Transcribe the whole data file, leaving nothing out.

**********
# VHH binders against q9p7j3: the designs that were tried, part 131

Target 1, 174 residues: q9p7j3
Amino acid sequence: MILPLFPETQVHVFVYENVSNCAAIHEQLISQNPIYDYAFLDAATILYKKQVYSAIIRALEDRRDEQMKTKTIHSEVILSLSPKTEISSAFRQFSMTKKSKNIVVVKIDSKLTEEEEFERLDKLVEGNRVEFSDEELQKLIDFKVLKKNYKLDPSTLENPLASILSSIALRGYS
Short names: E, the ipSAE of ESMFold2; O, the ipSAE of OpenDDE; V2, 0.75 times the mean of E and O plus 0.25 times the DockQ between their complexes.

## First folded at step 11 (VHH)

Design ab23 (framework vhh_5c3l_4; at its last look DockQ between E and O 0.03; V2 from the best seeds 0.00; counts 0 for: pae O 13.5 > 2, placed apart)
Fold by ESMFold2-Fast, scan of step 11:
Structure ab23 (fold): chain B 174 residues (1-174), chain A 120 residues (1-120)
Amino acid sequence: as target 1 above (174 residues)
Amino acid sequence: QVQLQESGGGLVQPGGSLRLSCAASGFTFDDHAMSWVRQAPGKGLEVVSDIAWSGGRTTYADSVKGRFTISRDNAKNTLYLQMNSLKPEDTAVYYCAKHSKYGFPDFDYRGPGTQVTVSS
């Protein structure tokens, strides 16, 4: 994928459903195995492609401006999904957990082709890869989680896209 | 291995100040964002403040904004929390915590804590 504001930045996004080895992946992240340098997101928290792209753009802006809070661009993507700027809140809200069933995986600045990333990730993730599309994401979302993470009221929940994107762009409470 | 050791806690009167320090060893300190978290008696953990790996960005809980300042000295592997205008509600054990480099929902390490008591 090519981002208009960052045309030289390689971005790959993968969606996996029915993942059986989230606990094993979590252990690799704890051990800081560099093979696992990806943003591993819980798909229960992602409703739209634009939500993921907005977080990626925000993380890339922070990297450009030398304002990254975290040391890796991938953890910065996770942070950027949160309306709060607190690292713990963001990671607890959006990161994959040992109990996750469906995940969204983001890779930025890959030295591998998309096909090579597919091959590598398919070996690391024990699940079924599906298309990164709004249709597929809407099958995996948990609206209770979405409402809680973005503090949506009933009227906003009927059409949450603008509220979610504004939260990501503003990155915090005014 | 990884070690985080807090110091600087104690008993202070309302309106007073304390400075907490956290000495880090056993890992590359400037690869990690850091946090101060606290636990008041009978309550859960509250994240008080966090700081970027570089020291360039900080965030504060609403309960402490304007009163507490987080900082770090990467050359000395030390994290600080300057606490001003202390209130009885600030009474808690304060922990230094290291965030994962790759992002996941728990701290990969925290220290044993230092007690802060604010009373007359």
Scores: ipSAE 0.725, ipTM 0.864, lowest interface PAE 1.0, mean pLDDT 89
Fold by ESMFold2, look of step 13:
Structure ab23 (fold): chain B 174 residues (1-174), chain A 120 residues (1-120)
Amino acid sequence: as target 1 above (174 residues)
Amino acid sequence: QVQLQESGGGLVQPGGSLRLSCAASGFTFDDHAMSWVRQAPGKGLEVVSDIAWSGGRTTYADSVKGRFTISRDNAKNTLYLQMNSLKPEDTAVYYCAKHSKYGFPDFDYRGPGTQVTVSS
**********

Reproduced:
# VHH binders against q9p7j3: the designs that were tried, part 131

Target 1, 174 residues: q9p7j3
Amino acid sequence: MILPLFPETQVHVFVYENVSNCAAIHEQLISQNPIYDYAFLDAATILYKKQVYSAIIRALEDRRDEQMKTKTIHSEVILSLSPKTEISSAFRQFSMTKKSKNIVVVKIDSKLTEEEEFERLDKLVEGNRVEFSDEELQKLIDFKVLKKNYKLDPSTLENPLASILSSIALRGYS
Short names: E, the ipSAE of ESMFold2; O, the ipSAE of OpenDDE; V2, 0.75 times the mean of E and O plus 0.25 times the DockQ between their complexes.

## First folded at step 11 (VHH)

Design ab23 (framework vhh_5c3l_4; at its last look DockQ between E and O 0.03; V2 from the best seeds 0.00; counts 0 for: pae O 13.5 > 2, placed apart)
Fold by ESMFold2-Fast, scan of step 11:
Structure ab23 (fold): chain B 174 residues (1-174), chain A 120 residues (1-120)
Amino acid sequence: as target 1 above (174 residues)
Amino acid sequence: QVQLQESGGGLVQPGGSLRLSCAASGFTFDDHAMSWVRQAPGKGLEVVSDIAWSGGRTTYADSVKGRFTISRDNAKNTLYLQMNSLKPEDTAVYYCAKHSKYGFPDFDYRGPGTQVTVSS
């Protein structure tokens, strides 16, 4: 994928459903195995492609401006999904957990082709890869989680896209 | 291995100040964002403040904004929390915590804590 504001930045996004080895992946992240340098997101928290792209753009802006809070661009993507700027809140809200069933995986600045990333990730993730599309994401979302993470009221929940994107762009409470 | 050791806690009167320090060893300190978290008696953990790996960005809980300042000295592997205008509600054990480099929902390490008591 090519981002208009960052045309030289390689971005790959993968969606996996029915993942059986989230606990094993979590252990690799704890051990800081560099093979696992990806943003591993819980798909229960992602409703739209634009939500993921907005977080990626925000993380890339922070990297450009030398304002990254975290040391890796991938953890910065996770942070950027949160309306709060607190690292713990963001990671607890959006990161994959040992109990996750469906995940969204983001890779930025890959030295591998998309096909090579597919091959590598398919070996690391024990699940079924599906298309990164709004249709597929809407099958995996948990609206209770979405409402809680973005503090949506009933009227906003009927059409949450603008509220979610504004939260990501503003990155915090005014 | 990884070690985080807090110091600087104690008993202070309302309106007073304390400075907490956290000495880090056993890992590359400037690869990690850091946090101060606290636990008041009978309550859960509250994240008080966090700081970027570089020291360039900080965030504060609403309960402490304007009163507490987080900082770090990467050359000395030390994290600080300057606490001003202390209130009885600030009474808690304060922990230094290291965030994962790759992002996941728990701290990969925290220290044993230092007690802060604010009373007359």
Scores: ipSAE 0.725, ipTM 0.864, lowest interface PAE 1.0, mean pLDDT 89
Fold by ESMFold2, look of step 13:
Structure ab23 (fold): chain B 174 residues (1-174), chain A 120 residues (1-120)
Amino acid sequence: as target 1 above (174 residues)
Amino acid sequence: QVQLQESGGGLVQPGGSLRLSCAASGFTFDDHAMSWVRQAPGKGLEVVSDIAWSGGRTTYADSVKGRFTISRDNAKNTLYLQMNSLKPEDTAVYYCAKHSKYGFPDFDYRGPGTQVTVSS